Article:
When she prescribed the medication...she said it would take years...I saw an effective marketing plan.

When I'm exhausted, I only go to bed when I have to...  I only get up when I have to...  There's no getting up early to drink coffee while watching the sun rise...which I think I'd love.  I wait until the last second, then I wait some more.  I'm acutely late to most things, but try to make up for it with my charm.

When I'm exhausted, I don't want to work, why would I?  Why would I push forward, I know I'm going to get caught anyway...and be dragged back into the morass of self doubt and self flagellation.

Where does the love of God go...when depression turns the minutes to hours?  I can't really answer that.  I know that God remains faithful, but where do God and my psychological and psychiatric issues connect?  I've no fucking clue.  I really don't....for love of all things holy, I wish I did.

But I'm not without hope...I've an incurable case of hope, and sponsorship of that hope remains to be Christ.

She said it would be years...and she was right.

This time, it is a little different.  I see it.  I see that I've no reason to hate myself.  I have learned to ask myself the question "and just why do you think you'll die tonight Mr. Downer?"  it is comical in a way, when you can step outside of it... I'll have to continue learning, taking short steps to manage my own brain and to dispel the demons...I can take the knife away from that guy waiting for me...he's a coward anyway.  But, I cannot be arrogant, because he'll be back tomorrow when my bravado has faded.

Now, I'm furious. I've seen what dogs me.  I believe it to be real.  I've no idea why it happened...I know how it could have happened.  Years of elevated stress, wondering about my well being and safety...in the absence of the two people God sent to take care me...(you can see why God and I have some issues).

I'm furious because I'm a talented and gifted man.  But, I've been running this race with a backpack full of bricks...wondering why I can't keep up with anyone else.  I'm furious now, because my life is half over...hopefully, and I feel behind.  What could have happened?  Who could I have been?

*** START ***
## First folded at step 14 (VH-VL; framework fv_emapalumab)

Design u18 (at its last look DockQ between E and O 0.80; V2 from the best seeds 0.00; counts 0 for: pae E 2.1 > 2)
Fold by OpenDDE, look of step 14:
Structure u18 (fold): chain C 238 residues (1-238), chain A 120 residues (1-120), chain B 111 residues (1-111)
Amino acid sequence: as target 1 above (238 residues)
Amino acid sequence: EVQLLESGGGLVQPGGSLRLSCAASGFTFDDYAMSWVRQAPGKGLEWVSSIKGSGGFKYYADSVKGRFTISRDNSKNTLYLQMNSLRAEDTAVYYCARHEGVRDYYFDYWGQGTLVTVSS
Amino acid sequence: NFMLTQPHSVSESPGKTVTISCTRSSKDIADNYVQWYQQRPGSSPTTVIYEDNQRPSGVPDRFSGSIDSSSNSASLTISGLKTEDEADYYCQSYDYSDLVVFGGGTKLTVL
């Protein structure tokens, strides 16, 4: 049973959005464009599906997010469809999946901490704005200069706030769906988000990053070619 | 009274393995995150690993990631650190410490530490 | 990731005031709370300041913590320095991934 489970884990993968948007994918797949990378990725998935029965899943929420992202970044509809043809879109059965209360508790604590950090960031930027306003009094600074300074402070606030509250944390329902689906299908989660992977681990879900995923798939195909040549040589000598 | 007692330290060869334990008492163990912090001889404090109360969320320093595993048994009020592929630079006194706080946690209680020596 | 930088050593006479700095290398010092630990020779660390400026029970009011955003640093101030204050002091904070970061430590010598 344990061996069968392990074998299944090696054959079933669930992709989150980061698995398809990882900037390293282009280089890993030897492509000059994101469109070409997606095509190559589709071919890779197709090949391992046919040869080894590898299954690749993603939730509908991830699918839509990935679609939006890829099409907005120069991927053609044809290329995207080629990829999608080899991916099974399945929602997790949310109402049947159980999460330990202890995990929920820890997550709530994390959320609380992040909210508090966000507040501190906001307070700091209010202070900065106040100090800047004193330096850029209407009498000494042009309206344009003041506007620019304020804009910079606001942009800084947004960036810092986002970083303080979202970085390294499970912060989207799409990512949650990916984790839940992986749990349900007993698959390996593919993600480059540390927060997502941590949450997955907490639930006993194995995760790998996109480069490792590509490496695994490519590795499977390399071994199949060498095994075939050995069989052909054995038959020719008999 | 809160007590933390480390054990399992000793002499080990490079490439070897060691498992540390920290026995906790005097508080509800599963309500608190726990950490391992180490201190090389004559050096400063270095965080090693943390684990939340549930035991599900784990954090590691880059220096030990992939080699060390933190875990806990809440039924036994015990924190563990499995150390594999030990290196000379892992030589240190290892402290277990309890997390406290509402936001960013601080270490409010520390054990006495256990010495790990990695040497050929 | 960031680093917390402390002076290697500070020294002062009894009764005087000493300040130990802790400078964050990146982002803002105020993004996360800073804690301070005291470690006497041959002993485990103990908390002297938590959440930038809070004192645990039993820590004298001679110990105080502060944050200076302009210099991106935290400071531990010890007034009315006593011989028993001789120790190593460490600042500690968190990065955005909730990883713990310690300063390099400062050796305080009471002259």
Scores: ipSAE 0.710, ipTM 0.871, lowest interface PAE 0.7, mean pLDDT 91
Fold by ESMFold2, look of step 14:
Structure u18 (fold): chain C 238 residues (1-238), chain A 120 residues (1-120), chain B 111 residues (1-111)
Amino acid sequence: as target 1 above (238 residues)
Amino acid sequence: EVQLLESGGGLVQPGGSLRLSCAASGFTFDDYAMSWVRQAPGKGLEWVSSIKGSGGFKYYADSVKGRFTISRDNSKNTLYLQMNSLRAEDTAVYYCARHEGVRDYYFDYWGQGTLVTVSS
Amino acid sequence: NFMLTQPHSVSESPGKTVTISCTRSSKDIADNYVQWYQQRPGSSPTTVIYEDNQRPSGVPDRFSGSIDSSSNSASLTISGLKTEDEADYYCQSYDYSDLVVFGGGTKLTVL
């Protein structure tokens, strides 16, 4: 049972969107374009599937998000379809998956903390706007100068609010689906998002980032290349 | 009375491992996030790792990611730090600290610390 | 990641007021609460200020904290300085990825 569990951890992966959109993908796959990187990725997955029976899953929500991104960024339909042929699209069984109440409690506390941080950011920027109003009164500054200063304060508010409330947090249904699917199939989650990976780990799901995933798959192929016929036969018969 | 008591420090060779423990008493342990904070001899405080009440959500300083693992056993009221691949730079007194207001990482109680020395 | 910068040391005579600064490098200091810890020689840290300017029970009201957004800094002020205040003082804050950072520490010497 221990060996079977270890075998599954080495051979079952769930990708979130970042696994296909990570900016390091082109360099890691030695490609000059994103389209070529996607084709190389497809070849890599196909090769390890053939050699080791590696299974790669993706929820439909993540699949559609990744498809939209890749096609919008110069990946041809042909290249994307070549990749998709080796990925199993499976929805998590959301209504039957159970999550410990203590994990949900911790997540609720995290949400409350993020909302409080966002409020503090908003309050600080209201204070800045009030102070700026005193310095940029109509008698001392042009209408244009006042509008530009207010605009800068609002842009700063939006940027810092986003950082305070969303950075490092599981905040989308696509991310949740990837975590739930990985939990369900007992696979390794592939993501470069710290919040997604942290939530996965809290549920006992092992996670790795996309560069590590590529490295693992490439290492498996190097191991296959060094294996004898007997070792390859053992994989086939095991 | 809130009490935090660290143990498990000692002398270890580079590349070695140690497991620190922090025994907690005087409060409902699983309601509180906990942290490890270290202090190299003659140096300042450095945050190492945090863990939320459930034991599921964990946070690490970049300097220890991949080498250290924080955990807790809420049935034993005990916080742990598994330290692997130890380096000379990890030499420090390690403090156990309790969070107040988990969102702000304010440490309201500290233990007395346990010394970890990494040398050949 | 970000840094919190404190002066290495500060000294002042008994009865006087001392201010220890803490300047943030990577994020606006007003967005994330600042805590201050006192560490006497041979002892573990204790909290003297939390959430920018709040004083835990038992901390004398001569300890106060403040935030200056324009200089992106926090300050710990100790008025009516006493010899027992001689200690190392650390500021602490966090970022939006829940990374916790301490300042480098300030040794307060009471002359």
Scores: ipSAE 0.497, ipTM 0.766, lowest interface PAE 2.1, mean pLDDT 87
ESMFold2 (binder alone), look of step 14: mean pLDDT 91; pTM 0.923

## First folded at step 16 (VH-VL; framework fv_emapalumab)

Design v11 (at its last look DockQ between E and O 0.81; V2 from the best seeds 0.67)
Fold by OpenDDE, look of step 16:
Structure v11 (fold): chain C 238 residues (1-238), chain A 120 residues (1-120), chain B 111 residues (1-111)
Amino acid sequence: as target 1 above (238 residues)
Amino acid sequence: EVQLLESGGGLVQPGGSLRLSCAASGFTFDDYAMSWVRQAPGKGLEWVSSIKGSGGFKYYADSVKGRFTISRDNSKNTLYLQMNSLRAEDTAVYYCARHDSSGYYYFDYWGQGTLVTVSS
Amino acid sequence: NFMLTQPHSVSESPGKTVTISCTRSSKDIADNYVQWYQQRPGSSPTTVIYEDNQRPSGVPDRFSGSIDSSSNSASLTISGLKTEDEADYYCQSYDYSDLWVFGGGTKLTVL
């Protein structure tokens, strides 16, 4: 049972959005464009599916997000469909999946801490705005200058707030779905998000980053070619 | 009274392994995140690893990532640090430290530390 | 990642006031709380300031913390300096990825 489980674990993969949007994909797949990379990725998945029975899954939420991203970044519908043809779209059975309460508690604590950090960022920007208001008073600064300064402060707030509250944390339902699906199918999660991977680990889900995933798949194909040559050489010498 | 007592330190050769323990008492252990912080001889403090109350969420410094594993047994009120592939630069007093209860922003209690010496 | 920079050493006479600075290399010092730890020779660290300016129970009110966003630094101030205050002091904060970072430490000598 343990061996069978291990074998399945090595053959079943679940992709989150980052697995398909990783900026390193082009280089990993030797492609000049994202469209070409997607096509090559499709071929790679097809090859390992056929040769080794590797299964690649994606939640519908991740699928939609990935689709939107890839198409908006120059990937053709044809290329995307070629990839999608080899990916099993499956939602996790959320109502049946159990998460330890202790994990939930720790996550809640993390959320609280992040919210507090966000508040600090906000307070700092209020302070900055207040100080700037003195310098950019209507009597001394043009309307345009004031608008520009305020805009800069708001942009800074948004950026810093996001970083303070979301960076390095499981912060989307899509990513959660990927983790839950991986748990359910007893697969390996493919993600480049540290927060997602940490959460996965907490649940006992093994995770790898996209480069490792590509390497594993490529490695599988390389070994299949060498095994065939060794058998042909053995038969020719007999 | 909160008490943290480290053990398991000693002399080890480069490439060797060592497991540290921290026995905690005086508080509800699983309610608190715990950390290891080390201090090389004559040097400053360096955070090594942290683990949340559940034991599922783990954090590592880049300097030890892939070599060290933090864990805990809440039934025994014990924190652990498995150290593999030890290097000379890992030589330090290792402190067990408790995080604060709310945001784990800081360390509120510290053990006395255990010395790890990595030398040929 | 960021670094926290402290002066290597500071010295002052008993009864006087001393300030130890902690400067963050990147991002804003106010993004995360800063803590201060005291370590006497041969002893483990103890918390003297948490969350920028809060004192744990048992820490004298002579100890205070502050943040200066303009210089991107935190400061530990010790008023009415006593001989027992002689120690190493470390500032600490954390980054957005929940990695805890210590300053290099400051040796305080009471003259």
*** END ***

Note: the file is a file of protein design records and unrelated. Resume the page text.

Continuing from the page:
But, I'll take what HAS happened, even if I'm only a bit "ok" with it for now.  I truly do have a wonderful wife, and two fantastic kids.  My friends are good, and hopefully I'm a good friend back.

If you know anyone that has depression, or might...do something to help them.  I understood at a young age, why some people take their own life...Now I understand as an adult why some still choose to do the same.  Our world is broken, and mostly so are we...

Maybe shooting 85 isn't so bad after all...perhaps I should feel good about not 3 putting once.

FS

Saturday, January 22, 2011

Evidence that Demands a Verdict...My Style

The days old toothpaste that has affixed itself to the side of the basin of the sink, in a bathroom in our house, is evidence enough.  The white striations of flouride, mixed with scope (supposedly) that run down the slopes of the sink, retell the story of non-detailed little people slashing away at their teeth, in hopes of eradicating that final germ of plaque.

I have kids.

They leave their clothes laying around their rooms, but probably not quite as much as I did.  Maybe they'll take their dishes into the kitchen, and I'm sure Vegas will give them really good odds that they set them down without rinsing those dishes...  And, the underwear, towels, hoodies, and jewelry that I find in the bathroom, in the middle of the hall, retell the stories of mornings gone by, and searches engaged upon, for "this", "that" and the "other thing".

My kids are cave people.  They rarely speak in complete sentences, and often respond to you with a singular grunt.  They are beasties of the worst kind when it comes to reminding you of homework, or the "really big ass project" that's due this week.  (that might be my favorite:  "Hey Dad, have we started on my autocad-design of the next NASA space shuttle...because its due tomorrow!")

Have I mentioned that I love Bourbon and Dr. Pepper.

I watched my son, today, run around the basketball court...playing against a team that was bigger, faster, leaner, meaner and just plain better than our team.  My son, became a different creature, reminding me of myself, at a younger age...he didn't understand "couldn't"...he could not hear "losing"...wouldn't withstand "not good enough".  He barreled around the court chasing loose balls like they were diamonds...he got a look of determination on his face, as he "backed down" his opponent towards the goal to shoot.